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How To Avoid Automotive and Equipment Electrical Fires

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How To Avoid Automotive and Equipment Electrical Fires

Posted on: April 18th, 2016

How to avoid large losses caused by automotive electrical fires. This video provides insurance risk management techniques for routing, guarding, and isolating electrical wiring powered by automotive batteries. Electrical hazards are not only confined to under the hood, they are also present in wires running throughout a vehicle. Implement these techniques to prevent common automotive fires that have proven to be costly to business owners.

Understanding Acronyms 101

Posted on: March 27th, 2014

Have you recently been asked by a general contractor for your RIR, your DART, your LTIR or your EMR? Have you noticed an assessment on your workers’ compensation policy for OHSF? Do the requests seem a little bit jumbled and jived? Here is a brief explanation and referenced resources to assist you.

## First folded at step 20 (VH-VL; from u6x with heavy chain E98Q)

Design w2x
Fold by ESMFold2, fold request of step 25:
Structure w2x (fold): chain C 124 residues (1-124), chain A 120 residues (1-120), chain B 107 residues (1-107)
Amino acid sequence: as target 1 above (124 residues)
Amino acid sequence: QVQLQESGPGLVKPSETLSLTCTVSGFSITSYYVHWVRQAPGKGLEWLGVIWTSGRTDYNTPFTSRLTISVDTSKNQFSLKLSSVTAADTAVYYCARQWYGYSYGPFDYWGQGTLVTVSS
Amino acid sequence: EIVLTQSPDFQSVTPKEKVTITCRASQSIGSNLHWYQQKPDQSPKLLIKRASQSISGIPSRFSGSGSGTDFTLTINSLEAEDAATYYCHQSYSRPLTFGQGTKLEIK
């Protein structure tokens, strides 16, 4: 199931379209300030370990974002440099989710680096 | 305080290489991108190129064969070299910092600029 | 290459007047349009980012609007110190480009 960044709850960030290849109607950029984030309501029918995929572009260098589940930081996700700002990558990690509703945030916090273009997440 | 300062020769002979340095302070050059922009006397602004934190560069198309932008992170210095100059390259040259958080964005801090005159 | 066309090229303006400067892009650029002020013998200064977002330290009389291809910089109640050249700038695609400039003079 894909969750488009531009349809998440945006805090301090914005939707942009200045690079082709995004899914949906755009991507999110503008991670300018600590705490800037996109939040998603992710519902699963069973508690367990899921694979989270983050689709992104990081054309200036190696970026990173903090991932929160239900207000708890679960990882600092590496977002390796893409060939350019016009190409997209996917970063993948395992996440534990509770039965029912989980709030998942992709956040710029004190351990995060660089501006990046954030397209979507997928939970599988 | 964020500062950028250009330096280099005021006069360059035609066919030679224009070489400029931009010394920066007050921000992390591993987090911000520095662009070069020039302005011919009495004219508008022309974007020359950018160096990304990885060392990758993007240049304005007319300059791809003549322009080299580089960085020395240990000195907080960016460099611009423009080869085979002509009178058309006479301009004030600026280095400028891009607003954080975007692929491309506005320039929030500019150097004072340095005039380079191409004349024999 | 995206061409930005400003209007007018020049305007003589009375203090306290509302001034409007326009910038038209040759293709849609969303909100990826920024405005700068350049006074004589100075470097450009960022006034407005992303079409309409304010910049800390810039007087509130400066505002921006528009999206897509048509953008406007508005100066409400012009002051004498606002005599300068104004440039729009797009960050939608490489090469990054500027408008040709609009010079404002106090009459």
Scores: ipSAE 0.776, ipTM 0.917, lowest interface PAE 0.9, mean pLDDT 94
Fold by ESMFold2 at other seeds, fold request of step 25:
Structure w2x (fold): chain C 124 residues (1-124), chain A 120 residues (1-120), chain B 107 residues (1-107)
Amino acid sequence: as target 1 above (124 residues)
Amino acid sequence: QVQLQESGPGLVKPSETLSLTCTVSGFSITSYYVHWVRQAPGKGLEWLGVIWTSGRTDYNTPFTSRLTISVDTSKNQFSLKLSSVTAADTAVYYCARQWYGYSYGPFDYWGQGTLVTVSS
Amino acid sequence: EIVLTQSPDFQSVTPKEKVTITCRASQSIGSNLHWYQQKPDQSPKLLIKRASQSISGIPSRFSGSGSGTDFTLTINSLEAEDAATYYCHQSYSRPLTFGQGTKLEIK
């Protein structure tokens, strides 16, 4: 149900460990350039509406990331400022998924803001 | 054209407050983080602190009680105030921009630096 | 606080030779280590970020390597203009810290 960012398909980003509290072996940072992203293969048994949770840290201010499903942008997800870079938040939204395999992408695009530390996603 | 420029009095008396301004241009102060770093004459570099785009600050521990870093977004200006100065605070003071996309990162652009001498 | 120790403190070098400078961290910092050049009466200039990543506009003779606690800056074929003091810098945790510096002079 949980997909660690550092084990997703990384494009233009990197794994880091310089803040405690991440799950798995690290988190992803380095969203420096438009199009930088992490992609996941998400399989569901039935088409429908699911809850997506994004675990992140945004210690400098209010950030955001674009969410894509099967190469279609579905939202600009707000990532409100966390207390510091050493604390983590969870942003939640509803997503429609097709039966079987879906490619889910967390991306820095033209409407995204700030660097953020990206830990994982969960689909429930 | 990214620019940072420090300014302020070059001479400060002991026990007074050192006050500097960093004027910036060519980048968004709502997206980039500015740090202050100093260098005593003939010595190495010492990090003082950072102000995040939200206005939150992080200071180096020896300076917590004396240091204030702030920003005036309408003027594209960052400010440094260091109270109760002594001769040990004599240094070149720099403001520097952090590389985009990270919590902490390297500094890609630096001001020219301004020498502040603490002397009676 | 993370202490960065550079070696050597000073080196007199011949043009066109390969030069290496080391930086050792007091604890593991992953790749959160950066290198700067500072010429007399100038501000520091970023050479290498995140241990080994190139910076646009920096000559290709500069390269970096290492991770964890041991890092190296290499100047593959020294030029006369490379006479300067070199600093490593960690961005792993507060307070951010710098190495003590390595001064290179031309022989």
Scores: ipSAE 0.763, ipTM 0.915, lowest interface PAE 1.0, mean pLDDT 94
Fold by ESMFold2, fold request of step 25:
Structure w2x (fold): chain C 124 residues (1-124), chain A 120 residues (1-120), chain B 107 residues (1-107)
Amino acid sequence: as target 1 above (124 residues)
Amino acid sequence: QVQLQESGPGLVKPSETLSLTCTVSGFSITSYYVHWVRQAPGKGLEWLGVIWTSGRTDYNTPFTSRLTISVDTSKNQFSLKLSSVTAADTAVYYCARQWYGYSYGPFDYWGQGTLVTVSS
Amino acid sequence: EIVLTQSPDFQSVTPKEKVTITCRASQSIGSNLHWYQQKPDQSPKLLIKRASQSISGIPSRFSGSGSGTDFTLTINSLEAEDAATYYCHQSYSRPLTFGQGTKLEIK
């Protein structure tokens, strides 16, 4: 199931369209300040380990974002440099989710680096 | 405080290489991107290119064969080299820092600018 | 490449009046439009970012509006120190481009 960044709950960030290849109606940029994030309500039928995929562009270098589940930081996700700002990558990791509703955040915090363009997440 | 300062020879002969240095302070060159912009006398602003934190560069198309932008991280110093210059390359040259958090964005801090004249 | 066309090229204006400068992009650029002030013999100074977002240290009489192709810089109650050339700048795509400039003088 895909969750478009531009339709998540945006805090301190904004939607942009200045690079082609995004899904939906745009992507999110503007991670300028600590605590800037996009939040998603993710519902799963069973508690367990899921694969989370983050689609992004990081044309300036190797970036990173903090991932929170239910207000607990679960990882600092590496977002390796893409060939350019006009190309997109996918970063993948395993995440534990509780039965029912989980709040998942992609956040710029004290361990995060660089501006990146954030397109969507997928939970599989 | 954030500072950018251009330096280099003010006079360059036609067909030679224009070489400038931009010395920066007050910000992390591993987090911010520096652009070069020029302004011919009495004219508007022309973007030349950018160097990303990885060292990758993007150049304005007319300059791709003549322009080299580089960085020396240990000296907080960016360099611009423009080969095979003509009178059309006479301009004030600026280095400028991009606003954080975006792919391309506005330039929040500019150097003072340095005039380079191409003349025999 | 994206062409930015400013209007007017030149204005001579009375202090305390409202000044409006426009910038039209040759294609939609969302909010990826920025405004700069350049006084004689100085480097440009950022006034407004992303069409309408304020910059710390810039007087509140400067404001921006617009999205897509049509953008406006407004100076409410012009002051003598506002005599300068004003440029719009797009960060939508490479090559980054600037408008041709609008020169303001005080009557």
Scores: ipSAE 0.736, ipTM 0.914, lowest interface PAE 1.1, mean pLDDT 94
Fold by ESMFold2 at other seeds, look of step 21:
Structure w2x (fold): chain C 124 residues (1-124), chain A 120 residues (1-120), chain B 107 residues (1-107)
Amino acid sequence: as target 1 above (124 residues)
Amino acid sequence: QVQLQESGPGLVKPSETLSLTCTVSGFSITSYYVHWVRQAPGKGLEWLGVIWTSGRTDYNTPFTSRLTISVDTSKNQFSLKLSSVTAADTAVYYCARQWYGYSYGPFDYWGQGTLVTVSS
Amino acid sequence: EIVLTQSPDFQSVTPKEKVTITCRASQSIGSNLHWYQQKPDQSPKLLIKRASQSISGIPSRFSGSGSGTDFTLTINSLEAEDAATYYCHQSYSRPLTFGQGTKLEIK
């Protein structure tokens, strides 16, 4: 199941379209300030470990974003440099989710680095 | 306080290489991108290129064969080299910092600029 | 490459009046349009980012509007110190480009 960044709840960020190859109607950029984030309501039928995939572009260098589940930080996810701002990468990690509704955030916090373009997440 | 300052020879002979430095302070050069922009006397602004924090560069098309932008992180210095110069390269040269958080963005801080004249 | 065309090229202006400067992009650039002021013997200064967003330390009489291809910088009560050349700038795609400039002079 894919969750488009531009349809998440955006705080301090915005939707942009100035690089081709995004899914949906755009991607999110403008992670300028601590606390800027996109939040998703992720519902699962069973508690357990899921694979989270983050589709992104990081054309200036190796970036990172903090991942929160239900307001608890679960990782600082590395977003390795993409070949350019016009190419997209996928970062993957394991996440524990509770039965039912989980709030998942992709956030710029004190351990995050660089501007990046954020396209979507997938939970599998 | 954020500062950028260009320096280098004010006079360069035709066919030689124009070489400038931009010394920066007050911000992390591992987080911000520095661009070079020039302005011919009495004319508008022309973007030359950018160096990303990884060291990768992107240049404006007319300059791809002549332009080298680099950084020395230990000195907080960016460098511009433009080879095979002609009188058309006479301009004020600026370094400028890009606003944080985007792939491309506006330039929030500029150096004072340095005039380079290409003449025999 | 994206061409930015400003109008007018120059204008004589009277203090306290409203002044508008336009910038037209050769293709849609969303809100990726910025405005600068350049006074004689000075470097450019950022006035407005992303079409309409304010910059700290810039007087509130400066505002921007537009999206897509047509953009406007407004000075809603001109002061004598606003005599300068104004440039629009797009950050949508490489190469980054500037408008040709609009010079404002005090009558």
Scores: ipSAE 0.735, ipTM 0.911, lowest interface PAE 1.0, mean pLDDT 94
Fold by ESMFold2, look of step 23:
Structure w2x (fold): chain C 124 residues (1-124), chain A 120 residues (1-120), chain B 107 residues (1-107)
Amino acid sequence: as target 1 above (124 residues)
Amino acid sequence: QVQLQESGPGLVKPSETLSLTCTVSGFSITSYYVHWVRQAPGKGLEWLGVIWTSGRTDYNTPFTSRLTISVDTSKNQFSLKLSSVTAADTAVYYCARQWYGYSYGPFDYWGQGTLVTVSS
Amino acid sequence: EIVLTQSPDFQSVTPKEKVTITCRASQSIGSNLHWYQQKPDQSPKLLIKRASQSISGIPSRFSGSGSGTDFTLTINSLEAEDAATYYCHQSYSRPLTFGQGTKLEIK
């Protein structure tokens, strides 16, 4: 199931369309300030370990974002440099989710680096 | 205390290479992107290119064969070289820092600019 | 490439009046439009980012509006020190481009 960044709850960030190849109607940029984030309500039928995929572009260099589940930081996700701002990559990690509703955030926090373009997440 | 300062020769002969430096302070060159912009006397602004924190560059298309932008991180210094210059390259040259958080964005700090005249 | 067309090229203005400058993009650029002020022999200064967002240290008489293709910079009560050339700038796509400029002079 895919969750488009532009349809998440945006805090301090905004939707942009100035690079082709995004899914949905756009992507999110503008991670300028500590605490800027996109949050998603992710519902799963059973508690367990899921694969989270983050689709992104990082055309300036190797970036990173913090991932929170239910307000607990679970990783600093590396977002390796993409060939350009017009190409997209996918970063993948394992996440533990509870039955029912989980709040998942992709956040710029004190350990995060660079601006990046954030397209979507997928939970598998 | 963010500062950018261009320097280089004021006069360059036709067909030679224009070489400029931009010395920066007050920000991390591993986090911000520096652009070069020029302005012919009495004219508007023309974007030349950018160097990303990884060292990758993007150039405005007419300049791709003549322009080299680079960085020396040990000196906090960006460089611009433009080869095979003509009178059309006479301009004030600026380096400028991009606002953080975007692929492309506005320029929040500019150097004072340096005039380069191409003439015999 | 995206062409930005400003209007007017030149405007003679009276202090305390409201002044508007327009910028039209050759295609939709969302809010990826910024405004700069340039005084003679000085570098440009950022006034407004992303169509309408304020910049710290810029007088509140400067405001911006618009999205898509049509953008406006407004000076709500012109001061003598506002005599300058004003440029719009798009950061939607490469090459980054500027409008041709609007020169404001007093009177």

Your RIR is the Recordable Injury/Incident Rate. (Also referred to as TRIR for total). The RIR is formulated from the entries that are made on your OSHA Form 300 log (Appendix A). Recordable(R) work-related injury and illnesses are those that result is (1) death, (2) loss of consciousness, (3) days away form work, (4) restricted work activity or job transfer or, (5) medical treatment beyond first aid. Cumulatively, these five items are referred to as “Number of Cases” on the OSHA Form 300A (Appendix B).

R * 200,000 / number of hours worked by all of your employees ( F )= RIR

Your DART is the Days of Work Activity Restricted or Job Transfer cases. Cumulatively, these two items are referred to as “Number of Days” on the OSHA Form 300A (Appendix B). You take that sum value (A) multiply it by 200,000* divided by number of hours worked (F) by all of your employees equals your DART.

A * 200,000 / F   = DART

(*200,000 figure in the formula represents the number of hours 100 employees working 40 hours per week for 50 weeks per year would work, and provides the standard base for calculating incident rates.)